Does Money Talk? Market Discipline through Selloffs and Boycotts
Using a novel dataset of negative news coverage of the environmental and social (E&S) practices of firms around the world, we show that customers and investors can provide market discipline and impose their ethical standards on firm policies. Investors sell firms with heightened E&S risk, especially if they are from E&S conscious countries. Similarly, heightened E&S risk is associated with a drop in firms’ sales in E&S conscious countries. This behavior of E&S conscious investors and customers leads to significant declines in stock prices, which push firms to improve their E&S policies in the years following negative realizations of E&S risk. Overall, our results indicate that customers and shareholders are able to impose their social preferences on firms, suggesting that market discipline works.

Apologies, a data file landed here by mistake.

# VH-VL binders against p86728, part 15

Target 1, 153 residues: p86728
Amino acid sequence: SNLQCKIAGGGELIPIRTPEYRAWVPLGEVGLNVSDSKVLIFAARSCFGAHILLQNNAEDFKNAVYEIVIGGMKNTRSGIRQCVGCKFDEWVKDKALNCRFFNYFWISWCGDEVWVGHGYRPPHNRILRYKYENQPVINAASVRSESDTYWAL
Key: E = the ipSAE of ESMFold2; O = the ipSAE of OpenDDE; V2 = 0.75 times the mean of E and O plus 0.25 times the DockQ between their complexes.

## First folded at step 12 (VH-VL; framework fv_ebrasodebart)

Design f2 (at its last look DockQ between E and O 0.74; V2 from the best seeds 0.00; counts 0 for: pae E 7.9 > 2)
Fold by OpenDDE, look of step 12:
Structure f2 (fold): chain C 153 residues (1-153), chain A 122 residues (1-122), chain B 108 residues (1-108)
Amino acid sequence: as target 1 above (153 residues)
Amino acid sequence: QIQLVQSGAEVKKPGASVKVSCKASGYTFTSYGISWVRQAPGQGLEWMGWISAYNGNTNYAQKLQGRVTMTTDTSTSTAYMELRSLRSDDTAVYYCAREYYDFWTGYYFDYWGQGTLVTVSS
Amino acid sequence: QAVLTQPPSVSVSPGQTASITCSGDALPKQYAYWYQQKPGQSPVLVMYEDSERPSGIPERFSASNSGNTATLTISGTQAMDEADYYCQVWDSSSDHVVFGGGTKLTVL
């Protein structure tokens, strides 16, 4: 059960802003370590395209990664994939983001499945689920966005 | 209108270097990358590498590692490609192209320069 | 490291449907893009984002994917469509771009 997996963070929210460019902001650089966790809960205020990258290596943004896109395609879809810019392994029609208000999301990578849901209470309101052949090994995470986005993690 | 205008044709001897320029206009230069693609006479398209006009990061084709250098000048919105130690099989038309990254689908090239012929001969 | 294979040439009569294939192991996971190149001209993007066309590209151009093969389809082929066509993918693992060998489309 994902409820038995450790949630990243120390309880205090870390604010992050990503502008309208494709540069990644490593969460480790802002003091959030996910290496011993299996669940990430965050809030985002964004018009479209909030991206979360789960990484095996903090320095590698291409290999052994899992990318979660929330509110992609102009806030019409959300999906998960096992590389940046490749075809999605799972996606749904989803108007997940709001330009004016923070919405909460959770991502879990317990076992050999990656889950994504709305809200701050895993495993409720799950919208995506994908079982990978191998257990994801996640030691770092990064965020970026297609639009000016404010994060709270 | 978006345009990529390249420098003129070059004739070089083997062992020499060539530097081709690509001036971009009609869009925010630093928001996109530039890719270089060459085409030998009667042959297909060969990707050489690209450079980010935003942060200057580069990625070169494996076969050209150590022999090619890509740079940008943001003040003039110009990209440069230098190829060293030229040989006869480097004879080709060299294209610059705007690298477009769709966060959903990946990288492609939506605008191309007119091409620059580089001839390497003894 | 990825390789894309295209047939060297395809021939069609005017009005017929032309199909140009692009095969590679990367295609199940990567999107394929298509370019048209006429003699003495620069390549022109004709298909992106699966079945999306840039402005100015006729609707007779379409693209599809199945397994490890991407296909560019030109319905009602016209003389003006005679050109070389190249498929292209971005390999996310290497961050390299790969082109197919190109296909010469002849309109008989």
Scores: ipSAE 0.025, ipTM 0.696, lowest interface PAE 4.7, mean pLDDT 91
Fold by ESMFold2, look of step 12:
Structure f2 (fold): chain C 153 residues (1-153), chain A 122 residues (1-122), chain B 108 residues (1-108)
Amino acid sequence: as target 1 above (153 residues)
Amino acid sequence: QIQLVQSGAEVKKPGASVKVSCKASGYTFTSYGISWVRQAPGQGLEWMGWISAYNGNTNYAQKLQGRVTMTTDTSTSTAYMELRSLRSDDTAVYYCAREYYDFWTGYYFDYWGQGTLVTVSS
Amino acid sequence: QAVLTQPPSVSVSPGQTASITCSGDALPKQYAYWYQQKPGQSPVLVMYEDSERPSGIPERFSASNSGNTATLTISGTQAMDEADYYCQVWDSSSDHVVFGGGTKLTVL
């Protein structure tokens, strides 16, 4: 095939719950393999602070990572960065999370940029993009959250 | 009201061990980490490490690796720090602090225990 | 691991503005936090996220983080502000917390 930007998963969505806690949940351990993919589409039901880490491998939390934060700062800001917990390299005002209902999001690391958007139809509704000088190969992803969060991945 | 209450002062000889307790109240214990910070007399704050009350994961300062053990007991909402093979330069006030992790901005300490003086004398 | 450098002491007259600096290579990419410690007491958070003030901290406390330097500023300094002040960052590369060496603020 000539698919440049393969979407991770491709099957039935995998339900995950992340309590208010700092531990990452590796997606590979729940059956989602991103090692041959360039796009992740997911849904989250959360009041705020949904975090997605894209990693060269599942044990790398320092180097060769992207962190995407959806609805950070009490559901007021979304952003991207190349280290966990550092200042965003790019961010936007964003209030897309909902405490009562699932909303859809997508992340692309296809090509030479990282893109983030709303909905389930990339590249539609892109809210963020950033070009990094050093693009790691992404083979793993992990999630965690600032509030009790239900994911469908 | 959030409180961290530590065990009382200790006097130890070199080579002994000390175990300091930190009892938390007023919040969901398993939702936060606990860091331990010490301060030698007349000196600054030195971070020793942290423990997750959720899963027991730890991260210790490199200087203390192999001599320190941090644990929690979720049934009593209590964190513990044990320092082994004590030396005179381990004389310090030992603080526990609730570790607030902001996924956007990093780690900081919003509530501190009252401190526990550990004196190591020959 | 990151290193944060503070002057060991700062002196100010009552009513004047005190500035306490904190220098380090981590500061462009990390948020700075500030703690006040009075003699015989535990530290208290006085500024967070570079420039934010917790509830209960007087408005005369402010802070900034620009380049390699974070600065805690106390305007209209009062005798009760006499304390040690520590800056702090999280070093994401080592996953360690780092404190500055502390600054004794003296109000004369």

Corporate social responsibility; Institutional investors; Culture; Environment; Corporate governance
SMU Cox: Finance (Topic)